After the presentations were done, everyone got to vote for their two favorites. A tough call, for sure, with so many awesome projects on display. When we were tallying the results there was much "ooooh"-ing as our top two teams remained in lockstep until the very end. The ladies of K15t pulled ahead and won – and with good reason. Denise, Sarah, Victoria, and Anja will be immortalized with their names inscribed on the big ShipIt trophy here in the office for their efforts.
The ladies completely transformed a significant chunk of our kitchen, with personalized boxes for every employee, gorgeous custom storage crates with "K15t, Est. 2009" stenciled into them, and more. A lot of us here in the office like to start out day with a bowl of muesli, and now everyone has a personalized jar to store theirs in. The team even attached a bottle opener to our fridge, with a magnet underneath to catch the caps perfectly – no wonder that they came out on top.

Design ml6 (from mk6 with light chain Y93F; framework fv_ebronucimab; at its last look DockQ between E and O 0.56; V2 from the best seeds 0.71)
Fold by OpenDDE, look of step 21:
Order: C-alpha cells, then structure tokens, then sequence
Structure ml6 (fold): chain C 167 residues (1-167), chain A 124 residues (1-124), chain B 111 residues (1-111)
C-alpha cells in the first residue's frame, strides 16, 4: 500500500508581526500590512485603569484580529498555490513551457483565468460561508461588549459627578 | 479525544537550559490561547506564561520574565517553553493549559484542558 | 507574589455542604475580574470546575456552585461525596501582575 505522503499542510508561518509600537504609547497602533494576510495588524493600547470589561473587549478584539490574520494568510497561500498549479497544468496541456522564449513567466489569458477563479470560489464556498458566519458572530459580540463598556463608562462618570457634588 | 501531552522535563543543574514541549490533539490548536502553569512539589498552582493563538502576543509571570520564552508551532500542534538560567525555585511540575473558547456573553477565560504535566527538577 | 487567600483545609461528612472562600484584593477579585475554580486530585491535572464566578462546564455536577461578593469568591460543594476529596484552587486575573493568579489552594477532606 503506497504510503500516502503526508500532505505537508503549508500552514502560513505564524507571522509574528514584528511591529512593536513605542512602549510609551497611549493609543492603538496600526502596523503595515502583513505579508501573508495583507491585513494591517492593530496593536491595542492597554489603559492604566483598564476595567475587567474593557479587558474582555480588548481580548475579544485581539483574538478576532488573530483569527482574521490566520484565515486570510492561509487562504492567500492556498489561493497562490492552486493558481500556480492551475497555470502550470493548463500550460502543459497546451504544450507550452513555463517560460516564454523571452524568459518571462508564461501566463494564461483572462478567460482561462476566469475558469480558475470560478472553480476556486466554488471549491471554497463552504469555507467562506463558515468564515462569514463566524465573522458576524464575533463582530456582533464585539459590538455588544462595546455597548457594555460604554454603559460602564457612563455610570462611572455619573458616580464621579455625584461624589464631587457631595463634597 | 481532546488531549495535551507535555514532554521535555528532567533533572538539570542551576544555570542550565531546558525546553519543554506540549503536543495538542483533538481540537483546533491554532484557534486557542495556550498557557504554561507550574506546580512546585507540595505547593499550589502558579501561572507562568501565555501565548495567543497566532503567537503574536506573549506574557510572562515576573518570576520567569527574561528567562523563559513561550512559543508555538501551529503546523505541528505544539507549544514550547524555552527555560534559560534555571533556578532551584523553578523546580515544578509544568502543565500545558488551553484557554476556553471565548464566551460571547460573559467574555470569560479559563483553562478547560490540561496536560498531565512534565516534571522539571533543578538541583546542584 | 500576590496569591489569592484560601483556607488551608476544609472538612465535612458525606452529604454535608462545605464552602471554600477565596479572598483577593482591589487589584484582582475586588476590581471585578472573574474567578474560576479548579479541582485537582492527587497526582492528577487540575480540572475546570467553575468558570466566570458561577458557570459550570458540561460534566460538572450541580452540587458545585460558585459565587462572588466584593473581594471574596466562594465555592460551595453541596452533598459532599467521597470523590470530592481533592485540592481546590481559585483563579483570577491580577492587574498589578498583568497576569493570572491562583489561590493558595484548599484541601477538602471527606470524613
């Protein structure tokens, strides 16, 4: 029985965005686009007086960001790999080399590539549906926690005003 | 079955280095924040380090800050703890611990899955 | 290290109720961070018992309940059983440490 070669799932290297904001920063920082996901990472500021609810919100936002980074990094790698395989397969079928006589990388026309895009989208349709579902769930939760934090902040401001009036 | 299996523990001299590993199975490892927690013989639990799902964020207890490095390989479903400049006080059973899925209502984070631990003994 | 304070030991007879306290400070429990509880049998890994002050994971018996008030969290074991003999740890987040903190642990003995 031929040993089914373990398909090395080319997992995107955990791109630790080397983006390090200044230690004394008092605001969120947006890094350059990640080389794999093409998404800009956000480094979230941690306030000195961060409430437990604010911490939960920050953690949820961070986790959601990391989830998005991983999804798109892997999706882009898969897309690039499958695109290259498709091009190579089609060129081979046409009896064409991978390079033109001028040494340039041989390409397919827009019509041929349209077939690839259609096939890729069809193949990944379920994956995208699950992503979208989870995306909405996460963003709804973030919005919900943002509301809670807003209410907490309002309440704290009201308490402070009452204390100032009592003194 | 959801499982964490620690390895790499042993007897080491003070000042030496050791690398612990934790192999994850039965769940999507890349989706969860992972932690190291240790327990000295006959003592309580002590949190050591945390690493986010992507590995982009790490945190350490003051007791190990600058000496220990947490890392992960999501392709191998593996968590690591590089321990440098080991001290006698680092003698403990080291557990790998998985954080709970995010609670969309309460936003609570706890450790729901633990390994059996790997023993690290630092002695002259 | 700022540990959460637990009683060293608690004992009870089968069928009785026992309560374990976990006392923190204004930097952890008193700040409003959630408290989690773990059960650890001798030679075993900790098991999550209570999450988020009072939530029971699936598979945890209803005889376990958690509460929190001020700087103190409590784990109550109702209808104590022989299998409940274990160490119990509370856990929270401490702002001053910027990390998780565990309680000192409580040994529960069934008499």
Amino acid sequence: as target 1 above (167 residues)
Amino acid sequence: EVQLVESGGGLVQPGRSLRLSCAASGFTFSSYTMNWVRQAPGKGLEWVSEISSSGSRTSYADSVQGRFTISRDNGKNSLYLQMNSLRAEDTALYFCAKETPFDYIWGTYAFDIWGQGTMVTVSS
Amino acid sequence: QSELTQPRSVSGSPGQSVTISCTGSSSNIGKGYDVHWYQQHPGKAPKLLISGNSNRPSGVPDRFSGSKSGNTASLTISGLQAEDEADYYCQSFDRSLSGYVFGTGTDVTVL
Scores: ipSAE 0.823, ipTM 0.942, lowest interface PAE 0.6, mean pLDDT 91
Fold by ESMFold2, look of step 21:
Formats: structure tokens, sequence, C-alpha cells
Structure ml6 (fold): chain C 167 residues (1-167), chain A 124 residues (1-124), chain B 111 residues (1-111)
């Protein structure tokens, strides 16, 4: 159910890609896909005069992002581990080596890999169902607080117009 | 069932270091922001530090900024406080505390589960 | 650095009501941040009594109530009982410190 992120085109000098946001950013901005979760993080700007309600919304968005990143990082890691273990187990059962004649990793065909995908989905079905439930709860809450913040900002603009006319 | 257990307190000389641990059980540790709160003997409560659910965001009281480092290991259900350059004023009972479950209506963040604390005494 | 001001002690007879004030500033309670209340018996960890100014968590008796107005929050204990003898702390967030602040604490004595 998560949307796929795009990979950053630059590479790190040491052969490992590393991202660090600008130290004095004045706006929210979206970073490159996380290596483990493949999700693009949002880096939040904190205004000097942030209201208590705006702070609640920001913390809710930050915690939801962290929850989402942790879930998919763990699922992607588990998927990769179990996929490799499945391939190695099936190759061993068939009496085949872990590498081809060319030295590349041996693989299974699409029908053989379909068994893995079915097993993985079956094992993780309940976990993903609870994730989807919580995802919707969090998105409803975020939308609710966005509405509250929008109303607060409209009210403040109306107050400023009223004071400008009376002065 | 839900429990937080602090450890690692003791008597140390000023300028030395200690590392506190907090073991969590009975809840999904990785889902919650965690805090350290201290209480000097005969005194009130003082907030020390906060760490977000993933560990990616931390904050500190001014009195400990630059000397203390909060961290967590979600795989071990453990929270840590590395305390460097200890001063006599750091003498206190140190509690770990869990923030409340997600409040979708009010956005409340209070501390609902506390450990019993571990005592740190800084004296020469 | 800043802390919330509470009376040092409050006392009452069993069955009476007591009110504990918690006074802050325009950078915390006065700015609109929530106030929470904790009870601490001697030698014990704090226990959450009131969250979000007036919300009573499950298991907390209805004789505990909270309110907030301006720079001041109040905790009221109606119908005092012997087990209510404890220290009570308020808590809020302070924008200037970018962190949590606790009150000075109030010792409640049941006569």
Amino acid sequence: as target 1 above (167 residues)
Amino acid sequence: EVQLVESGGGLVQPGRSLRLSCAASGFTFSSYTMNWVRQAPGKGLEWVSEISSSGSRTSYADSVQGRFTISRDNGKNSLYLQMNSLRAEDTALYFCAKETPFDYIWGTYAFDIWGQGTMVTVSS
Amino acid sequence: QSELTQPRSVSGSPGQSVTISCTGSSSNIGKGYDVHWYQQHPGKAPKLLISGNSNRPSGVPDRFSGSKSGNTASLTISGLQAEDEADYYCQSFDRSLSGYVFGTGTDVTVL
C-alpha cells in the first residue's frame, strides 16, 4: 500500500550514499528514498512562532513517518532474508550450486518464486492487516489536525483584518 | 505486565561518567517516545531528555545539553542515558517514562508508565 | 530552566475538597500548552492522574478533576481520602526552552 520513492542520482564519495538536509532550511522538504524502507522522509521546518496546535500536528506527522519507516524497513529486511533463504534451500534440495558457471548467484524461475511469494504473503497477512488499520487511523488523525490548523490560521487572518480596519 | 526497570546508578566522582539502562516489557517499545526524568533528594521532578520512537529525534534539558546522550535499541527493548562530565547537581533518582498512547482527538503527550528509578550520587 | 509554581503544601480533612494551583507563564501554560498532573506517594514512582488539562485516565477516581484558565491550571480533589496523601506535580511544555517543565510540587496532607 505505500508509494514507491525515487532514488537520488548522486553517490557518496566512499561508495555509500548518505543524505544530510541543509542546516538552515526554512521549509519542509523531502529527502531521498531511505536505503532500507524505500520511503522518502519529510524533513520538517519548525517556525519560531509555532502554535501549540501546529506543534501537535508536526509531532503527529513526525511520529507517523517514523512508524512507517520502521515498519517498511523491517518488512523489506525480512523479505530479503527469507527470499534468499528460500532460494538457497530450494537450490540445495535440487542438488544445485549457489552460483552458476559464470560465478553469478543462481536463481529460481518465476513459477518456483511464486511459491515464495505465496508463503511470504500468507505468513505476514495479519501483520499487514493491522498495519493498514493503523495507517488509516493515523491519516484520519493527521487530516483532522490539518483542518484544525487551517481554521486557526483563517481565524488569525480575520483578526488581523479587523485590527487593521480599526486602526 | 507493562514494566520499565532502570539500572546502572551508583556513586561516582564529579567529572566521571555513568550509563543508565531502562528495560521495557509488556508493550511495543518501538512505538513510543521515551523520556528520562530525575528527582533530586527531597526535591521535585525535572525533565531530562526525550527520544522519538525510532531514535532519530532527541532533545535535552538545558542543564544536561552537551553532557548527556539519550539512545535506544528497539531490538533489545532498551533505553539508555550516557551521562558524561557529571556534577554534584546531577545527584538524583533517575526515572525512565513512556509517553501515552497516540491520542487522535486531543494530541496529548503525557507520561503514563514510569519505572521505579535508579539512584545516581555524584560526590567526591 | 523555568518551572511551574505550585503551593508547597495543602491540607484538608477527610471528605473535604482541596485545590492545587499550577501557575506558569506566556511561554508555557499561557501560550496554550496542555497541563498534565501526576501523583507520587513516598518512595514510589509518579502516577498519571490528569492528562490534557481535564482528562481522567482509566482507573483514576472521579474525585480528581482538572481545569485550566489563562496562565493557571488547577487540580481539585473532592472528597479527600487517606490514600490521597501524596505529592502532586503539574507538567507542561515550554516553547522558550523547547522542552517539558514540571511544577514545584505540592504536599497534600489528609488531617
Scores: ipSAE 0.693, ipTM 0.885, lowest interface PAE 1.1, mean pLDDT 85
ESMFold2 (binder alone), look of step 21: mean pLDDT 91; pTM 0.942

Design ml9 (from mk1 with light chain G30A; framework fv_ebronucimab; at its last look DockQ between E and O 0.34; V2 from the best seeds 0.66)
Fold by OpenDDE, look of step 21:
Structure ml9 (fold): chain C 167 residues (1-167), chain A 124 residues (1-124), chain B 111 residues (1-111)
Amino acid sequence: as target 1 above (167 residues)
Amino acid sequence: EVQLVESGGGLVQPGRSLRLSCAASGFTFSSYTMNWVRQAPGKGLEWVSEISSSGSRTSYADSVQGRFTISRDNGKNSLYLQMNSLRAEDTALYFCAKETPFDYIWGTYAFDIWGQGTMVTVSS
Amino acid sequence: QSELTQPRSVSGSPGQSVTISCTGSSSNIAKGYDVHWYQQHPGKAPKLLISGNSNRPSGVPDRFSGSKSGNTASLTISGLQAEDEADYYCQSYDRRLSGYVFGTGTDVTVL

2nd Place: Notificatus by Roman and Matthias
This project very nearly won it all. Roman and Matthias built a system based around a neat little Flic Button on the wall of our office. When held down, it sends a color-coded report of all K15t Software Add-on sales in the last 24 hours to a special HipChat room. Users can also request the information directly at any time. That's not even the coolest part, though. If the button is pressed, it announces the sales data of the two highest-tier products sold in the last 24 hours. With sound effects based on how big the sales were: a fanfare if they were awesome, a sad-trombone sound if they weren't so great, etc. Roman and Matthias provided the voices for their demo, but phase two will involve recording the voice of everyone in the office to be selected randomly every time the button is pressed.
Their demo resulted in Roman's voice ringing through the office for quite a while as everyone wanted to take a turn pressing the Notificatus button.
3rd Place: Scroll Insta-Translations by Peter